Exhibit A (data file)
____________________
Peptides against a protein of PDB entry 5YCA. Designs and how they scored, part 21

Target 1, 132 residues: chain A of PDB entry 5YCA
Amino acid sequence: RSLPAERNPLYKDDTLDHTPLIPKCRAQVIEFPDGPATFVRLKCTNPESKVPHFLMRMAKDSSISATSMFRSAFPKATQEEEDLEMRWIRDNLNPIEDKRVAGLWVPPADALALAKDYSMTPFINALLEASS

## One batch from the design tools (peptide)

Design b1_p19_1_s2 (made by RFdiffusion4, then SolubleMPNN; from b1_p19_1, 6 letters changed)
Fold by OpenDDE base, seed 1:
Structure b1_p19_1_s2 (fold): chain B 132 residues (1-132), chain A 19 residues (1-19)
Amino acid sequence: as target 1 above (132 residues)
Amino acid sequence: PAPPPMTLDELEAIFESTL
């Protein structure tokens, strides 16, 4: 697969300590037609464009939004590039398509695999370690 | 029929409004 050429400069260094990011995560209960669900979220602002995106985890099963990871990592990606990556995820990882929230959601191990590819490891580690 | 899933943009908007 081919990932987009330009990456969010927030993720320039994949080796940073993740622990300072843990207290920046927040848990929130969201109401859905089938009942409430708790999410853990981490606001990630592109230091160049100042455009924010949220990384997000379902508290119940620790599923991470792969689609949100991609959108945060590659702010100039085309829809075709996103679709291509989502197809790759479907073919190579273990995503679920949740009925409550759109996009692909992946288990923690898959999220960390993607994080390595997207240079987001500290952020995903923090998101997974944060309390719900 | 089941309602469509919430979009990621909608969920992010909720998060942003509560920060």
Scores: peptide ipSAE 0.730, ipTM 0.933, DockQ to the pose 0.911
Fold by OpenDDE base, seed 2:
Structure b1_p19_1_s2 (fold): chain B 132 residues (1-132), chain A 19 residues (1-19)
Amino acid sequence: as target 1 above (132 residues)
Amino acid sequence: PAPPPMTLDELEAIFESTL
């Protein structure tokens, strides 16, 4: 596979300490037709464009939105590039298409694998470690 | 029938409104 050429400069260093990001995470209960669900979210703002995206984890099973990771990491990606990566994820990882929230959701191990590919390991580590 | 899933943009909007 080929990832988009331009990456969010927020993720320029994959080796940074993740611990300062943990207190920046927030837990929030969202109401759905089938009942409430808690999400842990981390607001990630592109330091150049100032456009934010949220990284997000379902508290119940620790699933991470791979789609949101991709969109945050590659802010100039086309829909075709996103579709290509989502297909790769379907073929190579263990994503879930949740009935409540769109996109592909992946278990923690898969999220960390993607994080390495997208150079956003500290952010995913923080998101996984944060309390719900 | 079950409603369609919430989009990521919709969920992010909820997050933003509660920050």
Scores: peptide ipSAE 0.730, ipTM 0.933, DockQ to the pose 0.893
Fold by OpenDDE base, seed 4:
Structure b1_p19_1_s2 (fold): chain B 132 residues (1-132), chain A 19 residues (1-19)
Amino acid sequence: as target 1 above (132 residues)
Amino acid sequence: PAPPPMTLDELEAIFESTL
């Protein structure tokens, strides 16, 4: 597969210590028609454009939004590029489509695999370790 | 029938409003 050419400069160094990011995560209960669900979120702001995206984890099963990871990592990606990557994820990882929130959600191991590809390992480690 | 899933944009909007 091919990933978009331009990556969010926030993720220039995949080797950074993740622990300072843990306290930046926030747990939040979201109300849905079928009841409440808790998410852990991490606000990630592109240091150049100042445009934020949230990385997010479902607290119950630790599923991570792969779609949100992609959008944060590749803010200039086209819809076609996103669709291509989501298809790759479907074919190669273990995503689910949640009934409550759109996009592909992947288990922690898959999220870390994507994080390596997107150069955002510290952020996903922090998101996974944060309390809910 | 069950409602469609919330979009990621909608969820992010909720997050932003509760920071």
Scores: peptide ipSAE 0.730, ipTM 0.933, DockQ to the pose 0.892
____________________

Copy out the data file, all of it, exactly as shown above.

Peptides against a protein of PDB entry 5YCA. Designs and how they scored, part 21

Target 1, 132 residues: chain A of PDB entry 5YCA
Amino acid sequence: RSLPAERNPLYKDDTLDHTPLIPKCRAQVIEFPDGPATFVRLKCTNPESKVPHFLMRMAKDSSISATSMFRSAFPKATQEEEDLEMRWIRDNLNPIEDKRVAGLWVPPADALALAKDYSMTPFINALLEASS

## One batch from the design tools (peptide)

Design b1_p19_1_s2 (made by RFdiffusion4, then SolubleMPNN; from b1_p19_1, 6 letters changed)
Fold by OpenDDE base, seed 1:
Structure b1_p19_1_s2 (fold): chain B 132 residues (1-132), chain A 19 residues (1-19)
Amino acid sequence: as target 1 above (132 residues)
Amino acid sequence: PAPPPMTLDELEAIFESTL
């Protein structure tokens, strides 16, 4: 697969300590037609464009939004590039398509695999370690 | 029929409004 050429400069260094990011995560209960669900979220602002995106985890099963990871990592990606990556995820990882929230959601191990590819490891580690 | 899933943009908007 081919990932987009330009990456969010927030993720320039994949080796940073993740622990300072843990207290920046927040848990929130969201109401859905089938009942409430708790999410853990981490606001990630592109230091160049100042455009924010949220990384997000379902508290119940620790599923991470792969689609949100991609959108945060590659702010100039085309829809075709996103679709291509989502197809790759479907073919190579273990995503679920949740009925409550759109996009692909992946288990923690898959999220960390993607994080390595997207240079987001500290952020995903923090998101997974944060309390719900 | 089941309602469509919430979009990621909608969920992010909720998060942003509560920060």
Scores: peptide ipSAE 0.730, ipTM 0.933, DockQ to the pose 0.911
Fold by OpenDDE base, seed 2:
Structure b1_p19_1_s2 (fold): chain B 132 residues (1-132), chain A 19 residues (1-19)
Amino acid sequence: as target 1 above (132 residues)
Amino acid sequence: PAPPPMTLDELEAIFESTL
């Protein structure tokens, strides 16, 4: 596979300490037709464009939105590039298409694998470690 | 029938409104 050429400069260093990001995470209960669900979210703002995206984890099973990771990491990606990566994820990882929230959701191990590919390991580590 | 899933943009909007 080929990832988009331009990456969010927020993720320029994959080796940074993740611990300062943990207190920046927030837990929030969202109401759905089938009942409430808690999400842990981390607001990630592109330091150049100032456009934010949220990284997000379902508290119940620790699933991470791979789609949101991709969109945050590659802010100039086309829909075709996103579709290509989502297909790769379907073929190579263990994503879930949740009935409540769109996109592909992946278990923690898969999220960390993607994080390495997208150079956003500290952010995913923080998101996984944060309390719900 | 079950409603369609919430989009990521919709969920992010909820997050933003509660920050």
Scores: peptide ipSAE 0.730, ipTM 0.933, DockQ to the pose 0.893
Fold by OpenDDE base, seed 4:
Structure b1_p19_1_s2 (fold): chain B 132 residues (1-132), chain A 19 residues (1-19)
Amino acid sequence: as target 1 above (132 residues)
Amino acid sequence: PAPPPMTLDELEAIFESTL
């Protein structure tokens, strides 16, 4: 597969210590028609454009939004590029489509695999370790 | 029938409003 050419400069160094990011995560209960669900979120702001995206984890099963990871990592990606990557994820990882929130959600191991590809390992480690 | 899933944009909007 091919990933978009331009990556969010926030993720220039995949080797950074993740622990300072843990306290930046926030747990939040979201109300849905079928009841409440808790998410852990991490606000990630592109240091150049100042445009934020949230990385997010479902607290119950630790599923991570792969779609949100992609959008944060590749803010200039086209819809076609996103669709291509989501298809790759479907074919190669273990995503689910949640009934409550759109996009592909992947288990922690898959999220870390994507994080390596997107150069955002510290952020996903922090998101996974944060309390809910 | 069950409602469609919330979009990621909608969820992010909720997050932003509760920071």
Scores: peptide ipSAE 0.730, ipTM 0.933, DockQ to the pose 0.892